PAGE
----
Welcome to episode 475 of The Whole View! This week, Stacy and Dr. Sarah dive into the science behind a nutrient-dense diet to decide if you can still be Nutrivore if you don’t eat organ meat. Dr. Sarah shares her most recent work in Nutrivore and announces the November launch of her new website, nutrivore.com!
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The Whole View, Episode 475: Can I Be Nutrivore If I Don’t Eat Organ Meat?
Welcome back to episode 475! (0:28)
Stacy reminds listeners that her mantra of not letting perfection be the enemy of the good applies to this topic more than ever.
Hey ladies thank you for the amazing podcast, glad I found you! I have been following the AIP since January, sort-of. I found that I focused solely on what NOT to eat, rather than paying attention to what TO eat on the AIP, being that I felt my diet ahead of starting the AIP was already pretty healthy. Catching up on past episodes, realized I had completely missed the fact that following the AIP is intended to be focused on ADDING in foods.
I went back to my yes/no list and discovered I was sorely lacking in one area, organ meats. I can not get my head around consuming these. So my question is can I benefit from the AIP without them? Are there other ways to get the same benefits of organ meat through uping other YES foods? Sorry if you have already covered this, I am slowing working through past shows. Thanks again for all you do! – Kelly
What Is Nutrivore?
Stacy and Dr. Sarah did a deep dive in Intro To Nutrivore. (9:55)
A nutrivorous diet is one in which the goal is to fully meet the body’s physiologic needs for essential and nonessential nutrients from the foods we eat, also called nutrient sufficiency, but without consuming excess energy (i.e., staying within daily caloric requirements).
By including not only the full cadre of essential nutrients but also fiber, phytonutrients, nonessential and conditionally-essential amino acids (like glutamine and arginine), nonessential health-promoting fatty acids (like DHA, EPA andCLA), and nonessential vitaminlike compounds into the nutrition calculus, we are ensuring both nutrient synergy as well as prioritizing the full complement of nutrients our bodies need to thrive.
Being a nutrivore is about the overall quality of the whole diet and not about a list of yes-foods and no-foods.
Even though eliminating empty-calorie foods helps to achieve nutrient sufficiency without overeating, no food is strictly verboten.
In this way, being a nutrivore is a diet modifier rather than a diet itself—a nutrivorous approach can be layered atop other dietary structures and priorities in order to meet an individual’s specific health needs and goals.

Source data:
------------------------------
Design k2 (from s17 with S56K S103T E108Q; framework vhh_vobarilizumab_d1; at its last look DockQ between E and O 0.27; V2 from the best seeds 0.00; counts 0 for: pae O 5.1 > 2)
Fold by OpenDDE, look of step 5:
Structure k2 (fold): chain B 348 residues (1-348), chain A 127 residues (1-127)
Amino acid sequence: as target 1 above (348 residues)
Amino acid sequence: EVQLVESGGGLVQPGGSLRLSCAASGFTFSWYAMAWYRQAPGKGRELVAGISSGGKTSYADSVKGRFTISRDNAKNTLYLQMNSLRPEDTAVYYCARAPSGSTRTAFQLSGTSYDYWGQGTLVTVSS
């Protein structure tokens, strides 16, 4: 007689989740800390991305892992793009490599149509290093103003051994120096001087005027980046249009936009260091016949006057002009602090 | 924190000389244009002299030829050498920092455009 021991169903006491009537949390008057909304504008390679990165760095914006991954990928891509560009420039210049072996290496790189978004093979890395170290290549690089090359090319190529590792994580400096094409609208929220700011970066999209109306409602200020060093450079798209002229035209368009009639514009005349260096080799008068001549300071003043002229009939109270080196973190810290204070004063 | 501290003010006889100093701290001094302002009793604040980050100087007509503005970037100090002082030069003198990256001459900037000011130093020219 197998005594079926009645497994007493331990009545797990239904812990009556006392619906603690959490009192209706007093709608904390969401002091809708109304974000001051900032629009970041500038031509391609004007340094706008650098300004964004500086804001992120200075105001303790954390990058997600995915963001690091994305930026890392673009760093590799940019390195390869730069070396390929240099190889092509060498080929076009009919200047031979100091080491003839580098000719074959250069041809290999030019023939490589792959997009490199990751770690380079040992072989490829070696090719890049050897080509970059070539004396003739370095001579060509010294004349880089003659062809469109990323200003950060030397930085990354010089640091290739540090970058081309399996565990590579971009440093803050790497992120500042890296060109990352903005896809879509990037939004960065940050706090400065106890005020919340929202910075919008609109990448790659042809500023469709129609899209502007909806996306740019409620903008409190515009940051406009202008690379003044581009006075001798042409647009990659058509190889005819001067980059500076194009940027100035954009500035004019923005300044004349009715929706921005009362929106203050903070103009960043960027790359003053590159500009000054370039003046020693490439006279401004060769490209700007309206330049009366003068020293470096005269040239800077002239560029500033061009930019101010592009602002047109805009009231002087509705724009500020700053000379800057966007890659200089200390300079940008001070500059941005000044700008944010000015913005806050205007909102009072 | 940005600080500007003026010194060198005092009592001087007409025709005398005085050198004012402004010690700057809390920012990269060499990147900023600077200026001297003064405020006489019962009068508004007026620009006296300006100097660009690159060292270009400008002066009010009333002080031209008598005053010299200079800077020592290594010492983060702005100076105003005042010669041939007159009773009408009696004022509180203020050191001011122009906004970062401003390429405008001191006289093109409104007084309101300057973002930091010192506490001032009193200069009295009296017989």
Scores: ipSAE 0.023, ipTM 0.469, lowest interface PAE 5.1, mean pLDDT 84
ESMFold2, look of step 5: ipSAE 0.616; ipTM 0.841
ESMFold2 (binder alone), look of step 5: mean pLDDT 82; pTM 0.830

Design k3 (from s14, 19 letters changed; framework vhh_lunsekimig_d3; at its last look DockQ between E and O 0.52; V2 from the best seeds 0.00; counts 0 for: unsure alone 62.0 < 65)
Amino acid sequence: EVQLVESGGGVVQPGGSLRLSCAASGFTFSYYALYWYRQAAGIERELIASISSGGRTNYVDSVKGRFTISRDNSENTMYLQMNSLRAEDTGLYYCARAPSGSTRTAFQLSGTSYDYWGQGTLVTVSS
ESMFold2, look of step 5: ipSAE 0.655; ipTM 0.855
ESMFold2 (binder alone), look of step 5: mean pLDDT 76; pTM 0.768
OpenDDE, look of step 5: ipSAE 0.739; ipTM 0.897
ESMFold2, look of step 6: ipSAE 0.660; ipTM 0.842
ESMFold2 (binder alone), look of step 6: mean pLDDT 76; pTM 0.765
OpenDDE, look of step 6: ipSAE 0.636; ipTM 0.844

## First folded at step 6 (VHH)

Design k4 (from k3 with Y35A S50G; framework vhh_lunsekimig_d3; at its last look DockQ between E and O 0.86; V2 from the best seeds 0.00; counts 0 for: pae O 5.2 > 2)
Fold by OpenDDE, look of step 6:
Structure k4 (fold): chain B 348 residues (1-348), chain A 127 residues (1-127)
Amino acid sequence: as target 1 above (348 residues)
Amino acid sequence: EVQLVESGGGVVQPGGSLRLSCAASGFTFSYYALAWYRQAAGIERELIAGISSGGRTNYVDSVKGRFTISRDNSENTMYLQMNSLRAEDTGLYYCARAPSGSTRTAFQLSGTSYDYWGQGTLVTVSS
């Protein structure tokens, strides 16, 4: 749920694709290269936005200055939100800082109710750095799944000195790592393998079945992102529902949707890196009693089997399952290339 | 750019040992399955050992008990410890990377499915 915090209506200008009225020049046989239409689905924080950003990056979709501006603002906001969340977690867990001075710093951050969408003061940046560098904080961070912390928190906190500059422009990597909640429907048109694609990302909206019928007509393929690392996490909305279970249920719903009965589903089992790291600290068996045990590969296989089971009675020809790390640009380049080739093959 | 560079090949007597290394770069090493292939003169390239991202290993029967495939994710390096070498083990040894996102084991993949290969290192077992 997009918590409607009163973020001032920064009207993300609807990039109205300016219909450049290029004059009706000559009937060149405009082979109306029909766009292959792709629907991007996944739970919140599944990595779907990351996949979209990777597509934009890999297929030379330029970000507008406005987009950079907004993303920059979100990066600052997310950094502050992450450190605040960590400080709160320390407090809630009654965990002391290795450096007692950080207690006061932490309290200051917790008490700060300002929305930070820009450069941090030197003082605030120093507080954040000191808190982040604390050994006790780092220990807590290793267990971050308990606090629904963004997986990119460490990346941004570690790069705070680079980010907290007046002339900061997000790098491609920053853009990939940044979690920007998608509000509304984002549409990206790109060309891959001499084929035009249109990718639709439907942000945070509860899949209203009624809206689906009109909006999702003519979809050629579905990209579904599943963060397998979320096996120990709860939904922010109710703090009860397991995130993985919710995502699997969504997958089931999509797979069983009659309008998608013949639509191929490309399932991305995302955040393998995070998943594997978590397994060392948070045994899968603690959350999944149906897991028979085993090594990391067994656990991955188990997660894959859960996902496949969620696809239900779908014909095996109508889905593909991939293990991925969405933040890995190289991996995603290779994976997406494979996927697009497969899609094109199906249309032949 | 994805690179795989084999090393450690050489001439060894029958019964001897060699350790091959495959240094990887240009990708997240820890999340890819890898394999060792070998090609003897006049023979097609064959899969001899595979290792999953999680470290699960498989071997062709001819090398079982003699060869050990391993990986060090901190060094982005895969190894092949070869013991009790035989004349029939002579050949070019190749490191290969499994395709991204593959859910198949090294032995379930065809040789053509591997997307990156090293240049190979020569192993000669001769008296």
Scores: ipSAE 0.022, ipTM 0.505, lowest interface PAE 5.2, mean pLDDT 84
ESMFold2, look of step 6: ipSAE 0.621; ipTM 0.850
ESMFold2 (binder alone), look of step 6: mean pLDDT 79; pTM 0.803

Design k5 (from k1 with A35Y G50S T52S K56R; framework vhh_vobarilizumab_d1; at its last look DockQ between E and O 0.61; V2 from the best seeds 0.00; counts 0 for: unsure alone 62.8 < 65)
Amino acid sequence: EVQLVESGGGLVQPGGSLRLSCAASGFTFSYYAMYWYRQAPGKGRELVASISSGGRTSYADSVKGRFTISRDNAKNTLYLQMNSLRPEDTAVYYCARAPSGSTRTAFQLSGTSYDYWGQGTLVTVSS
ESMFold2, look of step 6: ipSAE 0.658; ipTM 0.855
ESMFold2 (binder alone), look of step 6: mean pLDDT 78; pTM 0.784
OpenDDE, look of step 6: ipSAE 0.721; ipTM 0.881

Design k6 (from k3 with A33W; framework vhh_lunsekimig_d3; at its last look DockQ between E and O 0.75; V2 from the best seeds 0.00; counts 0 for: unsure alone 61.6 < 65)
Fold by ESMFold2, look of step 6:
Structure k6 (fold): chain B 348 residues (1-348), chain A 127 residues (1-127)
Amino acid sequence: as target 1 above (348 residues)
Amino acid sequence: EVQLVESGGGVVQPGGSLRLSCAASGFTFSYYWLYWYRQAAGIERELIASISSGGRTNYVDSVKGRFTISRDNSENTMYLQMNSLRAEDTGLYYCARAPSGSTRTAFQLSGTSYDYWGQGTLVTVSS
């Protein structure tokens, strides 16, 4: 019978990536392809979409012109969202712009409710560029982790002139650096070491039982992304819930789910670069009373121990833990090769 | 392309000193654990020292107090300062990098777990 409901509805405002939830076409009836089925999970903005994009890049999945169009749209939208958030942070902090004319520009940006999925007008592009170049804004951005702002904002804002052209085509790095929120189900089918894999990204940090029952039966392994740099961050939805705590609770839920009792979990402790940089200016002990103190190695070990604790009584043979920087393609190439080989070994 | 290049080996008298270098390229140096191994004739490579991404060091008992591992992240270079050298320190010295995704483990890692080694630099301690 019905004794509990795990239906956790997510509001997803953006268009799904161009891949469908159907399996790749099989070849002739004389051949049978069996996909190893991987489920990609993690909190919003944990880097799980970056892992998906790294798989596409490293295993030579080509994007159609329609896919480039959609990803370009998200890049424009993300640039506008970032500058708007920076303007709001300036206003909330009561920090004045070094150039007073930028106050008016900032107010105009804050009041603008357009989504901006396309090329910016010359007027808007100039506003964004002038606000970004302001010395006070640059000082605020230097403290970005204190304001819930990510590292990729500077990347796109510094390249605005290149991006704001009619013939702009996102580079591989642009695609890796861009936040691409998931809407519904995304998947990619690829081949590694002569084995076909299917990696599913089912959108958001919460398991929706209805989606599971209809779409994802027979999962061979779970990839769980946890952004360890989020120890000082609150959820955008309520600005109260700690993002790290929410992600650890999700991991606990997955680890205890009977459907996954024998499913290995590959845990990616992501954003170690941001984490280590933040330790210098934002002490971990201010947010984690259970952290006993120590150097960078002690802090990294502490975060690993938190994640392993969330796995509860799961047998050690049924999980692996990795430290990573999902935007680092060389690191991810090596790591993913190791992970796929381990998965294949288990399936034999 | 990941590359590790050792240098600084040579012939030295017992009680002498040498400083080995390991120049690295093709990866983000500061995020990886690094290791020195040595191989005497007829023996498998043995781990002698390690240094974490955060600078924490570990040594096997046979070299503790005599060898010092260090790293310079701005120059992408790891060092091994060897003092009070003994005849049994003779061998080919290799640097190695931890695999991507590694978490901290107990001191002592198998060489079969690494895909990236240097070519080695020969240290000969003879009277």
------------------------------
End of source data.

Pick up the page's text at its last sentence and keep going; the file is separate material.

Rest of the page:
The most straightforward way to ensure that our diet is abounding in nutrients is to choose nutrient-dense superfoods more often.
That means that the more we can fill our plates with vegetables, fruits, and mushrooms and choose fish, shellfish, or organ meat for our proteins, seasoning liberally with herbs and spices, and use superfoods like nuts and seeds as condiments, the higher the nutritive quality of our overall diet, which makes room for some lower nutrient-density foods without sacrificing the goal of achieving nutrient sufficiency!
For the Vegan Phase episode, check here!
Sarah’s Nutrient Profiling Work: Nutrivore.com
Dr. Sarah is building a new website! Nutrivore.com will be launching this November! (15:05)
She’s building this website outside of any dietary dogma because she sees Nutrivore as the natural extension of her science-grounded approach.
One that will allow her to both level-up the depth of her resources for her long-time readers who love her deep science dives but also meet people where they are and embrace the idea that even a small first step is worth celebrating.
Her vision for Nutrivore.com is extremely ambitious: A detailed educational resource devoid of dietary dogma and purely based on scientific studies and nutrient profiling to quantify nutrient density to help people achieve dietary nutrient sufficiency (a.k.a. Nutrivore) through informed day-to-day choices.
She’s working on a huge collection of super in-depth articles for launch. Still, the aspect of Nutrivore that she’s most proud of is the nutrient profiling method she developed, which she thinks can help us answer Kelly’s question!
- Sarah’s initial plan was to comb through the research and choose one of the dozen or so existing nutrient density scores to use.
However, she found nearly every nutrient profiling study ever published (which took me about two months!). She reached a disappointing conclusion: Every nutrient density score that had been developed thus far was flawed.
One example is scored that utilizes just a few select nutrients in the calculations to best align with the USDA dietary guidelines.
The rationale is that some nutrients are more strongly correlated with health outcomes than others. Still, it ignores the fact that these “important” nutrients are typically the ones we’re most deficient in, rather than any special property of the nutrient itself.
The biggest problem with this approach is the idea of retrofitting to guidelines not crafted with nutrient density or sufficiency in mind! This is backward! We should be aligning dietary guidelines with insight from nutrient profiling, not the other way around!